Table 229.2Illustration of Cultural Differences in the Understanding of Physical Problems: Hmong Terminology for Liver Problems and What They Signify a

Hmong termTranslationCausesSymptoms
siab phem"ugly liver"Congenital, early learning, spiritual causes, natural disaster (e.g., lightning), injury, great personal lossDestructive behavior, verbal abuse or inability to verbalize, disorientation
nyuab siab"difficult liver"Loss of family, status, home, country, or any important itemExcessive worry, crying, confusion, disorganized speech, loss of sleep, poor appetite, delusions
tu siab"broken liver"Loss of or quarrel with spouse, sweetheart, family member, or friendGrief, worry, loneliness, guilt, insecurity
siab luv"short liver"Congenital, hereditary, early experience, trauma, severe illnessExtreme temper, violent behavior, restlessness, sweating, flushed appearance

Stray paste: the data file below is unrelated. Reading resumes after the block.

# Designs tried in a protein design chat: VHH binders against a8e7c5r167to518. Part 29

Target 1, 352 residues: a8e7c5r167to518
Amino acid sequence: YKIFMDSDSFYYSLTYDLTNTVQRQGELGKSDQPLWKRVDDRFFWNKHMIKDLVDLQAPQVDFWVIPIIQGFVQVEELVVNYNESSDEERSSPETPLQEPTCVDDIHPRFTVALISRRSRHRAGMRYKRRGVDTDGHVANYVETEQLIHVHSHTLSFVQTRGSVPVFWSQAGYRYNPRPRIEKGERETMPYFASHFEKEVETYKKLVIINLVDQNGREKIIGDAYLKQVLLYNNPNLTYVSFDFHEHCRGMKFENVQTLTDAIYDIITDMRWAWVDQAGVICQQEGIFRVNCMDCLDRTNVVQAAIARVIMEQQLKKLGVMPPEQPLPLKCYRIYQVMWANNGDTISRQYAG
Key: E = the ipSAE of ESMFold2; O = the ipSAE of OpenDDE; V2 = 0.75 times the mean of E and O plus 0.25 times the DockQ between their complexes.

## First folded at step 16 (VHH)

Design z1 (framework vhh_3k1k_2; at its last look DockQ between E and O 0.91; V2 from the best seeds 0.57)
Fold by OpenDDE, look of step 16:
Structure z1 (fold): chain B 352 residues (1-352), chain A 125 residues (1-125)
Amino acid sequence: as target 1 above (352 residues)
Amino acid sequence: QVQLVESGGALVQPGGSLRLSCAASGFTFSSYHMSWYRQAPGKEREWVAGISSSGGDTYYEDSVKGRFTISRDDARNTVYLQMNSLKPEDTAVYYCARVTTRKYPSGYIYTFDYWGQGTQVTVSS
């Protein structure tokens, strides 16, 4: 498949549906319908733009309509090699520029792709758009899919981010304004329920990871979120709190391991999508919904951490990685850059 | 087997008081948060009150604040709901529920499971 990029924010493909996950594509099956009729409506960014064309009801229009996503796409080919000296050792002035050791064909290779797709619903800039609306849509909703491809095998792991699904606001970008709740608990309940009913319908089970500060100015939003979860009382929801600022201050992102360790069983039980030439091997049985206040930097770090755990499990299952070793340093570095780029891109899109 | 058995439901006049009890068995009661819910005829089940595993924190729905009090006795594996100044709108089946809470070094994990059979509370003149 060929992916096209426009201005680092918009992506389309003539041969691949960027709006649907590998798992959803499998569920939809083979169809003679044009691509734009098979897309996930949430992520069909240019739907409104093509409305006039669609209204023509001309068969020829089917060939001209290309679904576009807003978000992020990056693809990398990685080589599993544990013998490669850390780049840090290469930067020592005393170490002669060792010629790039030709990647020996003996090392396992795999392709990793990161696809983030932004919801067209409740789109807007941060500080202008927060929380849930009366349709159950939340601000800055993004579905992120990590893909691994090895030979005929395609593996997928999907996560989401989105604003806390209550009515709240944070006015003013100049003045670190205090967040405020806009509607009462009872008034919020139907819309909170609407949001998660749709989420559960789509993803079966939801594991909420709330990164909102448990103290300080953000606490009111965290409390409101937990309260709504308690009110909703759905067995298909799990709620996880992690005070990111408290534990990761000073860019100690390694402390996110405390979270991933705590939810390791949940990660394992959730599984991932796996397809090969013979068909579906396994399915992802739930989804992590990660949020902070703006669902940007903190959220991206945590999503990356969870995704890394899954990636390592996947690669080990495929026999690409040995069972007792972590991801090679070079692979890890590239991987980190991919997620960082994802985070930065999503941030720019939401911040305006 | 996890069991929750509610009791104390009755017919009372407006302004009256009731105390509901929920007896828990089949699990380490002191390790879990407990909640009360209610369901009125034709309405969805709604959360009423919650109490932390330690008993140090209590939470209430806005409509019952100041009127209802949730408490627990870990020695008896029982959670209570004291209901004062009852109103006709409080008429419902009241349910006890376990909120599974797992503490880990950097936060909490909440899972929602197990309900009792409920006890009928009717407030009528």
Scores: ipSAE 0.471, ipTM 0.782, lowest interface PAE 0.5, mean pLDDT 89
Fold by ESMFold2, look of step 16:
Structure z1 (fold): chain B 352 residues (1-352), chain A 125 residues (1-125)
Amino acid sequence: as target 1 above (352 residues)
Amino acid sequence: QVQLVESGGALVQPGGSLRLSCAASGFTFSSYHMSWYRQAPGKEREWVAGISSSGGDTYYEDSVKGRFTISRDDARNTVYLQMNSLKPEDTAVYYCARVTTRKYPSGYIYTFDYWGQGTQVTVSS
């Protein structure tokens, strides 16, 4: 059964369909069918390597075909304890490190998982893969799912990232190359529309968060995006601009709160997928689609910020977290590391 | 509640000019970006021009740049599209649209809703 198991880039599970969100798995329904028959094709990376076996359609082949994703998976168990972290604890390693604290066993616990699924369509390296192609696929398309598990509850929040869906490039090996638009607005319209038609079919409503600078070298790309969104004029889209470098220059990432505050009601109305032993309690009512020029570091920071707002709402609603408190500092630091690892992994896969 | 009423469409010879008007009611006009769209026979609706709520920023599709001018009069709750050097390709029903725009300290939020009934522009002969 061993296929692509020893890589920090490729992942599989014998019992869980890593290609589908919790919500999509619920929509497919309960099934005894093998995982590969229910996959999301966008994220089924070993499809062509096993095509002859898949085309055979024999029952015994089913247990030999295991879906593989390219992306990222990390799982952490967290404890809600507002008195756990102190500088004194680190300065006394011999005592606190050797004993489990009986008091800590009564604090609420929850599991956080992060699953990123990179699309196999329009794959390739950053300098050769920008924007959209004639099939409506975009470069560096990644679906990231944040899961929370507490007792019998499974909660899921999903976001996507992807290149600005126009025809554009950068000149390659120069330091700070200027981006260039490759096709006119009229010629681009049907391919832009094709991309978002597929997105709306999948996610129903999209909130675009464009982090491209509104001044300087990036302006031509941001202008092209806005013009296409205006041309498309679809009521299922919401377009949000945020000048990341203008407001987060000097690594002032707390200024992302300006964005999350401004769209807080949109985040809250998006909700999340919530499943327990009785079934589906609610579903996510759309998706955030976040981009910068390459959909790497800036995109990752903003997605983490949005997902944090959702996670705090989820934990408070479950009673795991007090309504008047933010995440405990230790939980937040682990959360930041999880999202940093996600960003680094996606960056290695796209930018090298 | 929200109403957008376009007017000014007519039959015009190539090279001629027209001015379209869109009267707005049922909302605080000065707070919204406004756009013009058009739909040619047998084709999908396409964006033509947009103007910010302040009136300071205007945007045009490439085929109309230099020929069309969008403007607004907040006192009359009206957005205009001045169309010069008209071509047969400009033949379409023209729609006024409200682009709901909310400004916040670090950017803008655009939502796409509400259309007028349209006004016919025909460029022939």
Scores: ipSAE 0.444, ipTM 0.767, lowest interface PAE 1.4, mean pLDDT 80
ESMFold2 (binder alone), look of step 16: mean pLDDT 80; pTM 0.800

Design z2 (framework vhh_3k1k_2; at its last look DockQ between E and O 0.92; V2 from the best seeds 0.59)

kho siab"murmuring liver"Separation, loss of loved one, guiltNervous habits (e.g., whistling, pacing, humming, eccentric or deviant actions)
lwj siab"rotten liver"Stressful family relations, unfulfilled goalsMemory loss, short temper, delusions

Hmong is an unwritten language. The Hmong terms are written in arabic characters using a missionary-developed system but are not strictly phonetic (the last consonant is silent and indicates the tone in which the word is to be spoken).

Source: Modified from Bliatout (1982).

From: Chapter 229, Dealing with Patients from Other Cultures

Cover of Clinical Methods
Clinical Methods: The History, Physical, and Laboratory Examinations. 3rd edition.
Walker HK, Hall WD, Hurst JW, editors.
Boston: Butterworths; 1990.
Copyright © 1990, Butterworth Publishers, a division of Reed Publishing.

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